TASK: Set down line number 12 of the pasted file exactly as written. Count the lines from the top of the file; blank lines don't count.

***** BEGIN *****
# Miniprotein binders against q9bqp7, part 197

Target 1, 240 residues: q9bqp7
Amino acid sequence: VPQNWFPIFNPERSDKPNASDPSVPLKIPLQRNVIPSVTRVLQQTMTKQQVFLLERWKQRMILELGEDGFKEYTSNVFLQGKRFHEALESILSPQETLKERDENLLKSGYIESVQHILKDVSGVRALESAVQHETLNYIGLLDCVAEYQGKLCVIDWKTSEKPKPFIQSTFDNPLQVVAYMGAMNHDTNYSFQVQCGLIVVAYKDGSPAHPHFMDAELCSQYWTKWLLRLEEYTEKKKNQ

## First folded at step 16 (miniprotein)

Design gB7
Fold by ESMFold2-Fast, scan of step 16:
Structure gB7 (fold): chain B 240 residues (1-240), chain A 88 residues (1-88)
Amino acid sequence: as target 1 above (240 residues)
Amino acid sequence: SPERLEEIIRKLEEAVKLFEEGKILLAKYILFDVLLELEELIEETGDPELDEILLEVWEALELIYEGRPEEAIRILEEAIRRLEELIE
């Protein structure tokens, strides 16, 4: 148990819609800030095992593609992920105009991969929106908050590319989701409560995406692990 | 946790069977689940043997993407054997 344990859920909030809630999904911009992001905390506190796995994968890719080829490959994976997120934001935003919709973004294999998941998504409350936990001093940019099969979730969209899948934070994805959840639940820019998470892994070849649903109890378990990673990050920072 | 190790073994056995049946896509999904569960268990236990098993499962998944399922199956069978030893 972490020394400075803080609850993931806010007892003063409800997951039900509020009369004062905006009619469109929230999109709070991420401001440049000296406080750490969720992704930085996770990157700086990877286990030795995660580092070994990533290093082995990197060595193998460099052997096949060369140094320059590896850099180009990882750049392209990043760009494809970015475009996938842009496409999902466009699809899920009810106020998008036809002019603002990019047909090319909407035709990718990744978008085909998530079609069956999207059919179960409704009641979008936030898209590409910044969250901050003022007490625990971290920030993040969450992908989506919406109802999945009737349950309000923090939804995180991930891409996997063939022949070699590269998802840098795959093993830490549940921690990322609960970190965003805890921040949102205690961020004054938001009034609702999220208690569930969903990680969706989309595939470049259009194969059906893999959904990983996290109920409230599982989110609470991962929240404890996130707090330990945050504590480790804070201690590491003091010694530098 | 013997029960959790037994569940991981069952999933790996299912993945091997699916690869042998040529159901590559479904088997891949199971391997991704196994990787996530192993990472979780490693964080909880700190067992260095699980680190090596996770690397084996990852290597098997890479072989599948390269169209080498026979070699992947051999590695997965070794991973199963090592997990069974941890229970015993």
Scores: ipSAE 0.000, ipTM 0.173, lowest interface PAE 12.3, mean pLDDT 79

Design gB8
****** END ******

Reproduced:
Design gB8